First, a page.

A communications strategy was developed in coordination with the OLAP to support its end state and foster compliance over the next five years. The main theme of the strategy, "Lead with respect", describes the culture that will be promoted in the context of the Action Plan for 2012–17. It is intended to place the onus on supervisors to lead by example and recognize linguistic duality by respecting the linguistic rights of their subordinates; by improving their own second official language competencies; by encouraging second-language learning, use, and retention by their subordinates; and by increasing bilingualism in work environments in bilingual regions and bilingual units.

Information sessions were delivered to civilian employees and CF members at various events to inform them of their rights and obligations under the OLA. Communications products have been developed and distributed to DND supervisors to help them create a work environment conducive to the use of both OL and promote linguistic duality as a value. Significant efforts have also been made to enhance communications and support to the Coordinators of Official Languages network through the provision of advice, guidance, and tools to ensure distribution of clear, timely, and coherent information on OL.

Finally, the legal framework for determining the linguistic requirements of CF units and functions has been clarified. This framework will guide the production of a manual for the language designation of units and identification of civilian and military positions.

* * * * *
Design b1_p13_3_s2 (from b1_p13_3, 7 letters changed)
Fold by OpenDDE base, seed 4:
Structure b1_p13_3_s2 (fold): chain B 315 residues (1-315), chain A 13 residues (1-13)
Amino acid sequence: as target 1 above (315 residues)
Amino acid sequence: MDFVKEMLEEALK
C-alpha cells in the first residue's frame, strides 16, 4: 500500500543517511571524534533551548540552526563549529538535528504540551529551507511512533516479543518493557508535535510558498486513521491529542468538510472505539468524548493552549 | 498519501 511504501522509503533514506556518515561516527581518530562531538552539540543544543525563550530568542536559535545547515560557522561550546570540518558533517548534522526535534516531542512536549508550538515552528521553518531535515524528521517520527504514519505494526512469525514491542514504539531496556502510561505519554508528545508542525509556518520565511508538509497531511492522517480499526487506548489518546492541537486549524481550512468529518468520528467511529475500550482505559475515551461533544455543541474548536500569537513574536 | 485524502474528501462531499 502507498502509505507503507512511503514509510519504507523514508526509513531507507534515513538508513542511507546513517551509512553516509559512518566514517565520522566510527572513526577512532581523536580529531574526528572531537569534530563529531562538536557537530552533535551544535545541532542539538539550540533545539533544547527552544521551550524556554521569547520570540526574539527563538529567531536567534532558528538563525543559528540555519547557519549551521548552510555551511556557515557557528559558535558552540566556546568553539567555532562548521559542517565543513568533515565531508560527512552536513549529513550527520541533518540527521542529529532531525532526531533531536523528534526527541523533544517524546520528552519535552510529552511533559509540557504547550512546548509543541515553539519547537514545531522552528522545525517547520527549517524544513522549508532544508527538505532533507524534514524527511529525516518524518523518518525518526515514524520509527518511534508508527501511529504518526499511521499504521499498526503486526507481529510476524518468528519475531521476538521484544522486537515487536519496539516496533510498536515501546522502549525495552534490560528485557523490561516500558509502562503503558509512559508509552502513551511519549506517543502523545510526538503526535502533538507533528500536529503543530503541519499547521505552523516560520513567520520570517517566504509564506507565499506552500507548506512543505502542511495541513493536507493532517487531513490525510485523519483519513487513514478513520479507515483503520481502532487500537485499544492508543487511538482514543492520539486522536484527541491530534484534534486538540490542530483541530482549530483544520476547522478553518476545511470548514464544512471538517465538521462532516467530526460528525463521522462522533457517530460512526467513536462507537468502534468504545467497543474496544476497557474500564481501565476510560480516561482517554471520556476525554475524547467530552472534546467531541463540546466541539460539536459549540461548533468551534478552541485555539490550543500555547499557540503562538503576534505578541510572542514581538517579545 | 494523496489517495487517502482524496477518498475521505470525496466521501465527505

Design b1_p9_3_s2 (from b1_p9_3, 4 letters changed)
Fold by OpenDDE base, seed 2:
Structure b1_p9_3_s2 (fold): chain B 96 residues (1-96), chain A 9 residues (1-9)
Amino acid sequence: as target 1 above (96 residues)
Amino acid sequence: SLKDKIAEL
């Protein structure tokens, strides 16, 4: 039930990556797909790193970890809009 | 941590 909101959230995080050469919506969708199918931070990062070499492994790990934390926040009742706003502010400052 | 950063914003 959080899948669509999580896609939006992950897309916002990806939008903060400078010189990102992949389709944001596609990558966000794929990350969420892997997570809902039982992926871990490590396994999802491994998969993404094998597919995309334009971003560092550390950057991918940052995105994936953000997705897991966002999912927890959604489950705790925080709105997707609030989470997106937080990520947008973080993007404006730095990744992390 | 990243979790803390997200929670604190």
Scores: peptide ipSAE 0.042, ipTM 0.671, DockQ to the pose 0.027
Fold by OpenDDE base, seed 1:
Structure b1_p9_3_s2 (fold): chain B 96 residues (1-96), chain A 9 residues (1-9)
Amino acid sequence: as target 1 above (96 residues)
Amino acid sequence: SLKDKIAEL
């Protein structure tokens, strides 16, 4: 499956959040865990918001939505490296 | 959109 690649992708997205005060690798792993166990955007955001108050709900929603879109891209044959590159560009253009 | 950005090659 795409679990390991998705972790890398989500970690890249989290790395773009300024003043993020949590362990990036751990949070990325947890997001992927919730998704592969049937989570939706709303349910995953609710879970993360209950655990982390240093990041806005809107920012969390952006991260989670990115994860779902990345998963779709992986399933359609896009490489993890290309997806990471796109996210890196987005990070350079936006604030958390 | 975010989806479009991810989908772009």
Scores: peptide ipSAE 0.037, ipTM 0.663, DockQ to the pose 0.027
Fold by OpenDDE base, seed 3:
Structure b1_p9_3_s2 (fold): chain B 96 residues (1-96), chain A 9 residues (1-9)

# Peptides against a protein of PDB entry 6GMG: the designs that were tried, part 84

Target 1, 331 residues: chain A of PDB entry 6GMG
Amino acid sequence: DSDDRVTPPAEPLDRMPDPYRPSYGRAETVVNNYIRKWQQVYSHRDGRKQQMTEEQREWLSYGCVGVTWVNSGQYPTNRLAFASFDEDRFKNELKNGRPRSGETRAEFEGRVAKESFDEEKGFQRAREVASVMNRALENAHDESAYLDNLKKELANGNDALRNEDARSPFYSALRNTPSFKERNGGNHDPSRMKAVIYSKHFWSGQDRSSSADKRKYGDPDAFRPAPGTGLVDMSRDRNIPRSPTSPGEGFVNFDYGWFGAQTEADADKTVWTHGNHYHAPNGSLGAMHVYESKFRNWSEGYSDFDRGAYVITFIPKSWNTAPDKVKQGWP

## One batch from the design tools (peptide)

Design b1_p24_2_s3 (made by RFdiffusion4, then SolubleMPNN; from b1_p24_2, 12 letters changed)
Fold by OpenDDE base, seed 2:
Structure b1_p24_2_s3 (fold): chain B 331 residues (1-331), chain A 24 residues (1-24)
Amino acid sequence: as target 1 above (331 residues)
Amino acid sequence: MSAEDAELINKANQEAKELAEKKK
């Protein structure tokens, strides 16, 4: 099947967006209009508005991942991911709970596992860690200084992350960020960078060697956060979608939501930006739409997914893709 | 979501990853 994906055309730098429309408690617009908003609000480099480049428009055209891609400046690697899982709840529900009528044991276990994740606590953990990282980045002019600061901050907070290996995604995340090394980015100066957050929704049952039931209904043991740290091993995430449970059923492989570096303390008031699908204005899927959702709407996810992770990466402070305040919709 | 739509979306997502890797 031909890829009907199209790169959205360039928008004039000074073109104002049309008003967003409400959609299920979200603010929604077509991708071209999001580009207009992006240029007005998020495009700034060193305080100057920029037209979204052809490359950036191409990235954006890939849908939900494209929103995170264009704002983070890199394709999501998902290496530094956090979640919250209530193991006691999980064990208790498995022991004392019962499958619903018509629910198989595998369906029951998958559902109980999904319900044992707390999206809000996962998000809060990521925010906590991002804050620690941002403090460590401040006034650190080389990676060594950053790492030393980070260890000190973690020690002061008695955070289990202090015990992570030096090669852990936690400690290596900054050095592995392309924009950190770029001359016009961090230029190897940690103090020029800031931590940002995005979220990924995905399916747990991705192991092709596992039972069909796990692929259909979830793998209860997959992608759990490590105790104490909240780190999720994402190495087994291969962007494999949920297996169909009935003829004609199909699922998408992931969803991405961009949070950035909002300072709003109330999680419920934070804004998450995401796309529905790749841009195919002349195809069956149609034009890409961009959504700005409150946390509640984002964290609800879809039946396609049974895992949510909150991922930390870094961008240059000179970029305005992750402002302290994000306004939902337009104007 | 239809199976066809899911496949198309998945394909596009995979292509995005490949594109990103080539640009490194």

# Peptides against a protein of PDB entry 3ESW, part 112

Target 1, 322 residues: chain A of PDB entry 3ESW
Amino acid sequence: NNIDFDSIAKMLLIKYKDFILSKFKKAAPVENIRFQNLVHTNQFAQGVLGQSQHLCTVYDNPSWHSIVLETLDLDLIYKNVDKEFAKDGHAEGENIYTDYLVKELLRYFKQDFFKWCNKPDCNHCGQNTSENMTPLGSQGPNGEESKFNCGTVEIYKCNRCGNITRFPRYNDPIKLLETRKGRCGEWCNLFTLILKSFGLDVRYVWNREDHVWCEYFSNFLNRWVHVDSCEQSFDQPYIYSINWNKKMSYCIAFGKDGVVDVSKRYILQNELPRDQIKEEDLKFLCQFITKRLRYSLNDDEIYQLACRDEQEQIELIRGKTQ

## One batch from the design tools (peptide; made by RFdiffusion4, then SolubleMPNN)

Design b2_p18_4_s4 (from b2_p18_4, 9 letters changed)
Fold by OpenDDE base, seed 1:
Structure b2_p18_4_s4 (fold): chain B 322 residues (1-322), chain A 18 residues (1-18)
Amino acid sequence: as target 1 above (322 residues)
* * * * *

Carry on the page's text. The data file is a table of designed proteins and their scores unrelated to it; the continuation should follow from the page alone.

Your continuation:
Alternate Dispute Resolution

Operational research has determined that the average amount of lost productivity due to conflict within the workplace is 2.6 hours/week/person, or a cost of conflict of approximately $450M/year. The Conflict Management Program was developed to provide a means of resolving disputes early, locally and informally; thus, reducing the reliance on the time consuming, more costly formal dispute resolution processes (grievance, harassment, etc.).

The Defence Conflict Management Program has:

  • Offered Members of the Defence Team intervention services in the form of consultation, coaching, facilitation, mediation and group interventions that assisted in preventing or resolving workplace conflicts early, locally and informally by employing the principles of Alternate Dispute Resolution (ADR). The nature of the disputes or conflicts have included career/promotion, classification, community, discipline, diversity, financial entitlement, harassment, housing, job description, leave, medical, performance evaluation, staffing, termination/release, work conditions and work relationships. Some of these issues apply to both military and civilians with others being specific to the military or civilian work forces. Within these issues the three most prevalent were work relationships, harassment and work description disputes;